Yes, you read that headline correctly. (No, this is not satire or an April Fool’s joke.)
After proposing a 250% increase in boat-registration fees two years ago, the State of California has upped the ante, suggesting instead a 300% increase in fees. This calculates into the current $20 biannual fee’s rising to $80 every two years to register a boat. (Fees have not been raised in 18 years.)
At a time of nagging inflation, arbitrarily increasing property-tax assessments on boats, decreasing numbers of marinas and boatyards, and well-intentioned but onerous environmental regulations, the proposed 300% fee hike is yet another example of California sailors “being made to pay more for less,” according to boating advocates.
Warning of declining numbers of registered boats in California, the Recreational Boaters of California (RBOC) is urging boaters to contact their state senators and assembly members and request that their representatives reject Governor Newsom’s proposed registration-fee increase. The RBOC said they’re “frustrated and concerned” that governor Gavin Newsom’s budget revision, submitted on May 15, was “rushed through with minimal notification to the boating community who had engaged in good faith to discuss fees over the past two years,” a press release read.
The RBOC also said that the state is effectively “ignoring” the $107 million-per-year contribution boaters pay in the state fuel tax. The RBOC called for the state to dedicate “a minimum of $20 million annually in fuel tax dollars, directly attributable to boaters, to the HWRF,” referring to the Harbors and Watercraft Revolving Fund.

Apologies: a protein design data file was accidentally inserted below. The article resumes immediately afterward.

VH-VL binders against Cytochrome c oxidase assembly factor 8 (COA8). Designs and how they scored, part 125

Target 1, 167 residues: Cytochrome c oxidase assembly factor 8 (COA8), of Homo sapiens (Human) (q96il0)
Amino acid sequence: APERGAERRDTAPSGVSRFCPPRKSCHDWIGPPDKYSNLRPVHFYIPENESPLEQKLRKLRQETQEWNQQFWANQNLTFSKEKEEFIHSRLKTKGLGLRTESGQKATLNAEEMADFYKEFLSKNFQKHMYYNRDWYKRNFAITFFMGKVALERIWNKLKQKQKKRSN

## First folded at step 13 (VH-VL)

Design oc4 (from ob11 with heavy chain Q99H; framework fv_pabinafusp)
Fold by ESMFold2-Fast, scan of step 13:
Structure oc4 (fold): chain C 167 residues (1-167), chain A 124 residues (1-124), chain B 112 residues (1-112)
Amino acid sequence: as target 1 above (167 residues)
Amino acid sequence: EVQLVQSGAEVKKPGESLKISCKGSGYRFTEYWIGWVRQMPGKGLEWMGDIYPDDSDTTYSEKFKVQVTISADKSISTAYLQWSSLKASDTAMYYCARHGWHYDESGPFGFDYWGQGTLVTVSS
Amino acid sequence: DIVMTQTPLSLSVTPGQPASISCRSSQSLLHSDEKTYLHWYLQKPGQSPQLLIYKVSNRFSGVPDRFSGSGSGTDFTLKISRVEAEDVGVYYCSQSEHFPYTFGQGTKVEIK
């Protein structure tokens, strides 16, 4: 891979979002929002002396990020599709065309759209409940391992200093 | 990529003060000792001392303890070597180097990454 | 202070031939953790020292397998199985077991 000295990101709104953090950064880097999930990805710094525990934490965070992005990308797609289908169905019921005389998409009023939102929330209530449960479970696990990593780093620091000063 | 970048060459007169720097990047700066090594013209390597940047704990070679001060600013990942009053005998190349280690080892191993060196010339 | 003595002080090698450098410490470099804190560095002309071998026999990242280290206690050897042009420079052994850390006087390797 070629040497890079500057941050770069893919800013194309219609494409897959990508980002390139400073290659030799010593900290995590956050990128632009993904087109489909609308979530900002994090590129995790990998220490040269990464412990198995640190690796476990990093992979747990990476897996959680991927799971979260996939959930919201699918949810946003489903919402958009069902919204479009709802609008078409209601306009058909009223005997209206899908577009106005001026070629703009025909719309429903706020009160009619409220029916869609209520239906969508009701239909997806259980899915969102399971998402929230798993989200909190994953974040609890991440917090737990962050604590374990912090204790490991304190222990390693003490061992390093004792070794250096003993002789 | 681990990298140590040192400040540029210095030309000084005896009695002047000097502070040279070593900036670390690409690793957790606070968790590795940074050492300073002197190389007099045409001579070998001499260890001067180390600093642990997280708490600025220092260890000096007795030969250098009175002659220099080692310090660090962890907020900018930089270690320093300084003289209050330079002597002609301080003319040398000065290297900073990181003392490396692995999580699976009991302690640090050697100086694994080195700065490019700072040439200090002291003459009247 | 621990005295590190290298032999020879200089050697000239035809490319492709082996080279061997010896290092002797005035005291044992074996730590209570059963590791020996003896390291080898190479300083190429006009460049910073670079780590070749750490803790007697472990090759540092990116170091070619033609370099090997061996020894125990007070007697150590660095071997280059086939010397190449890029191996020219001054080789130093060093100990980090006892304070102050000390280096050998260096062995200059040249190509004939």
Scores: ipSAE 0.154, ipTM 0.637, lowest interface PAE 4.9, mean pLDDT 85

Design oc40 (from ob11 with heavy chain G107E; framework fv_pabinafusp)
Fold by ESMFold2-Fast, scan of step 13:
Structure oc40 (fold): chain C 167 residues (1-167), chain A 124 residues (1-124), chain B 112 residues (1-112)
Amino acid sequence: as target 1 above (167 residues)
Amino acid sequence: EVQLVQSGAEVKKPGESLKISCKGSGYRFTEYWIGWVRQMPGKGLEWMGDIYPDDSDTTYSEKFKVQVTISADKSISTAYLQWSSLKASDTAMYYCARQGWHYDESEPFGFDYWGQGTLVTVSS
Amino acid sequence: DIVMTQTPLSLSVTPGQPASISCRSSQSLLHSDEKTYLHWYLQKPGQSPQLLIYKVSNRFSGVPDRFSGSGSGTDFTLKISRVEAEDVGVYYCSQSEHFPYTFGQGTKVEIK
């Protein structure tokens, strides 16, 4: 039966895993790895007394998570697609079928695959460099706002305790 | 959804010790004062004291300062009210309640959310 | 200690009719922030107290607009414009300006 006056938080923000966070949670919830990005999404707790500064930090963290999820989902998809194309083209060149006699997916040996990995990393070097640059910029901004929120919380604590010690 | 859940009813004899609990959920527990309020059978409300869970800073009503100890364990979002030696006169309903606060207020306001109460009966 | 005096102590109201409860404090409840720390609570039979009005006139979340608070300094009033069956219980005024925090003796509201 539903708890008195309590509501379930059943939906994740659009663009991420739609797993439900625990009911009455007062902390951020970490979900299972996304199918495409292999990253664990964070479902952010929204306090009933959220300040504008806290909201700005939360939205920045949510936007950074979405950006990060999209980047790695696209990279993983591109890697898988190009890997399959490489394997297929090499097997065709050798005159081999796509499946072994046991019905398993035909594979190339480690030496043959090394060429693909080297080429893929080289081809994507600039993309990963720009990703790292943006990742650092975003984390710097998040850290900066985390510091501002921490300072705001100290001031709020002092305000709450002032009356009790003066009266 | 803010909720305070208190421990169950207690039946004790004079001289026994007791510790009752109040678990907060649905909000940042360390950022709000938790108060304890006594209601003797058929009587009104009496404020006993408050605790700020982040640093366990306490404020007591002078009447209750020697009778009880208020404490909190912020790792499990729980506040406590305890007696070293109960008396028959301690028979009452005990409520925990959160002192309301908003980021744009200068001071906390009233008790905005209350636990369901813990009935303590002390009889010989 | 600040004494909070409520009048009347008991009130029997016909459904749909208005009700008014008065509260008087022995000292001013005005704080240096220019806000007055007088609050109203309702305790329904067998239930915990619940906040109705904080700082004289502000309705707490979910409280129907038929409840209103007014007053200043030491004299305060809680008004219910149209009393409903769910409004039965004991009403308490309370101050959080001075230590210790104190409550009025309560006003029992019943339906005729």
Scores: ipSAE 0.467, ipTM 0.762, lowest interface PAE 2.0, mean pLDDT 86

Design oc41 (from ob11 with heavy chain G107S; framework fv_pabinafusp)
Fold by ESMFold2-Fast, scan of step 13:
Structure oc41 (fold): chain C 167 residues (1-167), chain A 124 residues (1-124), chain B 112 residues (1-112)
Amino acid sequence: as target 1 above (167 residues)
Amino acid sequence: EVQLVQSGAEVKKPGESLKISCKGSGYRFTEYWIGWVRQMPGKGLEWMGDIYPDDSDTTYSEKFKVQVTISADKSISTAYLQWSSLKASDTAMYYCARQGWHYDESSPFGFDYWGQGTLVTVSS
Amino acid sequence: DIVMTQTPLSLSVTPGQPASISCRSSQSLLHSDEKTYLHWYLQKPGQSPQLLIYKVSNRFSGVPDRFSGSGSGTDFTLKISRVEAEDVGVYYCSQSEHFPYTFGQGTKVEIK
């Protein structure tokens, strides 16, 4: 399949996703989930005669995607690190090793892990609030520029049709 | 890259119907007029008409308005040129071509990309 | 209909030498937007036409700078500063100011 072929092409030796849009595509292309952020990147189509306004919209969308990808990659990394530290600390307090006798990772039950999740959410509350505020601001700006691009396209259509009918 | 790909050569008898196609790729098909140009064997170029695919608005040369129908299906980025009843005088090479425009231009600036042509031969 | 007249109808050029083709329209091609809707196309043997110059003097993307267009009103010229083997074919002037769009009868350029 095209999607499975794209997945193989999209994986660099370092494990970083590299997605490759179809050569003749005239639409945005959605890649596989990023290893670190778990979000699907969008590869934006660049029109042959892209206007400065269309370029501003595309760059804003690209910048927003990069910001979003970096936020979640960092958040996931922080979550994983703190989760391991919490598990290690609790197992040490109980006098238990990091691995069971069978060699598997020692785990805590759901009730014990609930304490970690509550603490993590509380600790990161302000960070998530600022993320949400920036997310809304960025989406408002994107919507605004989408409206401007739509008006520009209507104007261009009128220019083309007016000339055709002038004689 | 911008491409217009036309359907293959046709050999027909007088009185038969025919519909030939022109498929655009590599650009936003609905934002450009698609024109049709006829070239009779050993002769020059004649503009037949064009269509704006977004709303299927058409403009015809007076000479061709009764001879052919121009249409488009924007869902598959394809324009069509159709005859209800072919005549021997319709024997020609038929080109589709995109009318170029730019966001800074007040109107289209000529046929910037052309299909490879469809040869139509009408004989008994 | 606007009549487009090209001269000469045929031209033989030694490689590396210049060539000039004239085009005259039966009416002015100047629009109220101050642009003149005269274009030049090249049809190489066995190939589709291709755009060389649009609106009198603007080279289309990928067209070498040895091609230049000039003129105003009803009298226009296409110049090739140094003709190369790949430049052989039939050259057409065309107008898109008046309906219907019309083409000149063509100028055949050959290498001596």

When the State of California proposed a 250% hike in fees in 2021, the increase was designed to shore up the HWRF, which finances boating infrastructure such as launch ramps, boater education, the boater certification card, aquatic centers, local boating law enforcement, and invasive species prevention and control. The HWRF was facing a $52 million annual deficit, according to The Log, because the Department of Parks and Recreation, which recently absorbed the Department of Boating and Waterways (DBW), was dipping into the fund. (It was estimated that the 250% fee increase would have put another $22 million into the HWRF each year.)
In other words, boaters paying into the HWRF are now financing many non-boating-related expenditures, such as beach restoration — a worthy cause, but one not directly tied to boating interests and fees.
The RBOC said that the proposed increase does not address the “inappropriate uses” of registration fees, such as the DMV cost of administering and collecting the fees, “as well as the depletion of the fund by re-direction of significant vessel registration fees to [the California Air Resources Board.]” The RBOC also called for transferring boat registration functions from DMV to DBW in an effort to increase efficiency, and warned that registration fees can be increased again without legislation.
The net effect of increasing fees by 300%, the RBOC argued, “will create a financial barrier to healthy on-the-water opportunities for the average California boatowner, whose boat is under 25-ft in length, and even more so for individuals in disadvantaged communities or on fixed incomes. The average boat owner in California has an income of less than $70,000 per year, among those who are least able to afford the significant 300% increases in their registration fees. It will essentially make boating an activity that the average Californian family cannot afford.”
The number of registered boats in California has been decreasing, according to the RBOC, citing a number of familiar culprits. “A few years ago, California ranked third in the number of registered boats by state; today the state is fifth. Local assessors have been drastically increasing the assessed value of vessels for local property tax purposes, regardless of their age. New marina developments are reducing the number of slips available for small boats. [And] boaters are being required to spend more money on less effective hull paints.”